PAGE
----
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AQ Feature

Josimar Melo's São Paulo Perfection

Food critic Josimar Melo shares his ideal day of eating in Brazil’s largest city.
destinations
Sergio Coimbra

This article is adapted from AQ's print issue on transparency and the 2018 elections

"When people say they are envious of my job, I always respond that I eat worse than all my friends,” chuckled Josimar Melo. Whenever the esteemed restaurant critic for Folha de S. Paulo has a less-than-stellar restaurant experience, he tries the fare repeatedly before he writes a review. “I’m the only person I know in the world who goes to a bad restaurant three times, to eat poorly.”

It’s a playful exaggeration, of course. Born in Recife and raised in São Paulo, Melo now travels the world as host of the National Geographic food and culture show The Guide, and presides over the Brazil jury for the annual World’s 50 Best Restaurants list. In 25 years as Folha’s restaurant critic, he has also become an advocate for Brazil’s burgeoning farm-to-table movement.

“We must show that it’s possible to have high-quality food in large quantities,” he said.

AQ asked Melo to design his perfect food Saturday in São Paulo. Overflowing with ideas, he suggested we narrow the conversation to restaurants specializing in Brazilian cuisine.

Breakfast: Lá da Venda

On weekends, this colorful Vila Madalena café offers an abundant buffet with homemade breads, cakes and sweets that are traditional to the São Paulo countryside.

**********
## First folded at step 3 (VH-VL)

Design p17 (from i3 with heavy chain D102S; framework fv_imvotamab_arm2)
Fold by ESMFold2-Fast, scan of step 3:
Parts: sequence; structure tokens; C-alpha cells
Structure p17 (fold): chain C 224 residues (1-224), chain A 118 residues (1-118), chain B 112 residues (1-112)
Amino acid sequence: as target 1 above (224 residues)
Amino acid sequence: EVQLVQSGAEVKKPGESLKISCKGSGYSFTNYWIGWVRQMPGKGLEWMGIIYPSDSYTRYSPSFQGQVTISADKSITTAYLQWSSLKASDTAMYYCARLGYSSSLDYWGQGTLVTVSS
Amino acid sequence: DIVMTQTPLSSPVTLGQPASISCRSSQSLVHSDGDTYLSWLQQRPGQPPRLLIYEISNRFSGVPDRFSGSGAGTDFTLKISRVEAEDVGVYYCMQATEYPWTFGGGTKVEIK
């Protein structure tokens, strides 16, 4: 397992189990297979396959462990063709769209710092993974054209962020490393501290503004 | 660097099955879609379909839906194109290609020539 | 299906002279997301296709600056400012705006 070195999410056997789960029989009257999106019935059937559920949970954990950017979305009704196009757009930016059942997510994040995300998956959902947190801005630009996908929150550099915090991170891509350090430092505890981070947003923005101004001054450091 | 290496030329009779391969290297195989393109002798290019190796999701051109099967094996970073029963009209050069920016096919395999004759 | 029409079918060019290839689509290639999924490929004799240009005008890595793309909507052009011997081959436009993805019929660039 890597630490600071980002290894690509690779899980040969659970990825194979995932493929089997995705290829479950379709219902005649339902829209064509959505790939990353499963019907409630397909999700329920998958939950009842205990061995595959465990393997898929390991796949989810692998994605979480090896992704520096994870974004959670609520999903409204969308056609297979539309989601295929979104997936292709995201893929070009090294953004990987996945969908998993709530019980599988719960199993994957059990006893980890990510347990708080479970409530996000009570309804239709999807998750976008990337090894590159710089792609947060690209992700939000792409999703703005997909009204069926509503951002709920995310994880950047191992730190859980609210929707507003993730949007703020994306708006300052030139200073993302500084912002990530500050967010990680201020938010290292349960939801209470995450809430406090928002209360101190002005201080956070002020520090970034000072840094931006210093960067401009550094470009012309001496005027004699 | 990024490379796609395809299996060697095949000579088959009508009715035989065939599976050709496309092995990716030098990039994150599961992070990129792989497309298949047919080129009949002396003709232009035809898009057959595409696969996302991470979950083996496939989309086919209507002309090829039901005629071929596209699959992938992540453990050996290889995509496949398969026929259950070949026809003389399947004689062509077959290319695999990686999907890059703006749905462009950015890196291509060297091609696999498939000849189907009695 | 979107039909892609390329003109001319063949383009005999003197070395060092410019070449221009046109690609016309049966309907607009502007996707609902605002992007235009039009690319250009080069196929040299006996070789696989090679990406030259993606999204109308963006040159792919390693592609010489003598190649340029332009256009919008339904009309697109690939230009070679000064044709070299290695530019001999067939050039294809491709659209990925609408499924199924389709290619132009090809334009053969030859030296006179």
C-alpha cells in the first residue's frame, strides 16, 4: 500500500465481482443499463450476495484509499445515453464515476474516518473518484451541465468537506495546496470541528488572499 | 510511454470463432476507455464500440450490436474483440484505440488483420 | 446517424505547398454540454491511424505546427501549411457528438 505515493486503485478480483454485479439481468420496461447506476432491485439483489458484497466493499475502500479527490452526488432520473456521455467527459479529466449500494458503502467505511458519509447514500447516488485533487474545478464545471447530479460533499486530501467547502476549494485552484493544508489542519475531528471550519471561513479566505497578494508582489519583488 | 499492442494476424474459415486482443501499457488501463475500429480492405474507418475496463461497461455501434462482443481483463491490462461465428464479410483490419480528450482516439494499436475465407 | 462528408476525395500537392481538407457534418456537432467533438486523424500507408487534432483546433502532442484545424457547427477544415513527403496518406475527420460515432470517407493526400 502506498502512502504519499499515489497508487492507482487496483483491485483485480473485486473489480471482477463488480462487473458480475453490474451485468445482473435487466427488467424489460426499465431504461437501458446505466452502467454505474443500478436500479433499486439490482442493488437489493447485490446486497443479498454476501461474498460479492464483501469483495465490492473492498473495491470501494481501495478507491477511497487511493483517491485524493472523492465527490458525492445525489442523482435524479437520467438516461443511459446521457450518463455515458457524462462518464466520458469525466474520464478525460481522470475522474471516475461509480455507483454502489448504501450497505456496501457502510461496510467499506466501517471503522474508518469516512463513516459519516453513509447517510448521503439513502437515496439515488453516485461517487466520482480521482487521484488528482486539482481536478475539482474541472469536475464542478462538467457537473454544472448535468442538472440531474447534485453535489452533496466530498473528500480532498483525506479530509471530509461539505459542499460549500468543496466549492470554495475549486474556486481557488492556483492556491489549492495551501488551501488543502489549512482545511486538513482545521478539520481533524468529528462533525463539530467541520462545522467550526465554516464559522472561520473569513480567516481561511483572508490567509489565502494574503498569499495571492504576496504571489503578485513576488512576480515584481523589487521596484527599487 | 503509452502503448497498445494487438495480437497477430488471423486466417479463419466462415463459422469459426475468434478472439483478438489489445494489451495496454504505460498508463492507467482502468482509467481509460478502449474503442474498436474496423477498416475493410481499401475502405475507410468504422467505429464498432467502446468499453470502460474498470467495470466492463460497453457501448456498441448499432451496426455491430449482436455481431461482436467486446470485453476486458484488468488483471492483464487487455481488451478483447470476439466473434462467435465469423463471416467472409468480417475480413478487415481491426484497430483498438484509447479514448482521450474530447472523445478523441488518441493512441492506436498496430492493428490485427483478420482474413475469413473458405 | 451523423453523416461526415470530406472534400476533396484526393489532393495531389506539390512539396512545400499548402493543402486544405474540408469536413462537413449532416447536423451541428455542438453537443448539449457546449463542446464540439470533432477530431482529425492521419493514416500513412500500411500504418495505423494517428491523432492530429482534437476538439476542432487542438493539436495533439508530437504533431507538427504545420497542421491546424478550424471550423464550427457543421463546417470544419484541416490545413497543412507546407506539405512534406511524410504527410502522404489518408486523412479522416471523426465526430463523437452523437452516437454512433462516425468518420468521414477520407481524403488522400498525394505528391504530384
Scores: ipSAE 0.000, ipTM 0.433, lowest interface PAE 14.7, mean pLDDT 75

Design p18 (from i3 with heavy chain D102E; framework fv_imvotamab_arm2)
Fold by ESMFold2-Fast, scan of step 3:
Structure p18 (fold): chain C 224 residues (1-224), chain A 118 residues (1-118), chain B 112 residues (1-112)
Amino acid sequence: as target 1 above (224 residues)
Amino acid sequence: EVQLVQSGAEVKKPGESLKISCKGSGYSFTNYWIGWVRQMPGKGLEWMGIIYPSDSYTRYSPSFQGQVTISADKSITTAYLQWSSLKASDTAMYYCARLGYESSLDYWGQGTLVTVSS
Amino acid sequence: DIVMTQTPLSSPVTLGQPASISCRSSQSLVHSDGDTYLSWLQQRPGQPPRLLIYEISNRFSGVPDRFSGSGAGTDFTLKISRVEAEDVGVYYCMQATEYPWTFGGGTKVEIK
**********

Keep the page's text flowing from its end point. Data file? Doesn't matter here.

Rua Harmonia, 161

Lunch: Mocotó

This São Paulo fixture offers cheap yet sophisticated food, said Melo. Be sure to try the mocofava  —  a traditional cow’s-foot soup with favada (butter beans with sausage, bacon and jerked beef).

Avs. Ns. do Lorêto, 1100

Afternoon Snack: A Casa do Porco

Located in the historic center, this bar and butcher’s shop offers popular street food made from gourmet meats. Melo suggests ordering from the window on the street, where they sell traditional sandwiches like “hot pork” (think hot dog, without the mystery meat).

—R. Araújo, 124

Dinner: Maní

Finish the day with the best of contemporary Brazilian food. Chef Helena Rizzo is “reinterpreting the flavors, recipes and ingredients of Brazil,” said Melo. He recommends the arrowroot and arracacha gnocchi served in a Japanese-inspired broth. “It’s a small masterpiece!”

—R. Joaquim Antunes, 210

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Any opinions expressed in this piece do not necessarily reflect those of Americas Quarterly or its publishers.
Tags: Brazil, Arts and culture, Sao Paulo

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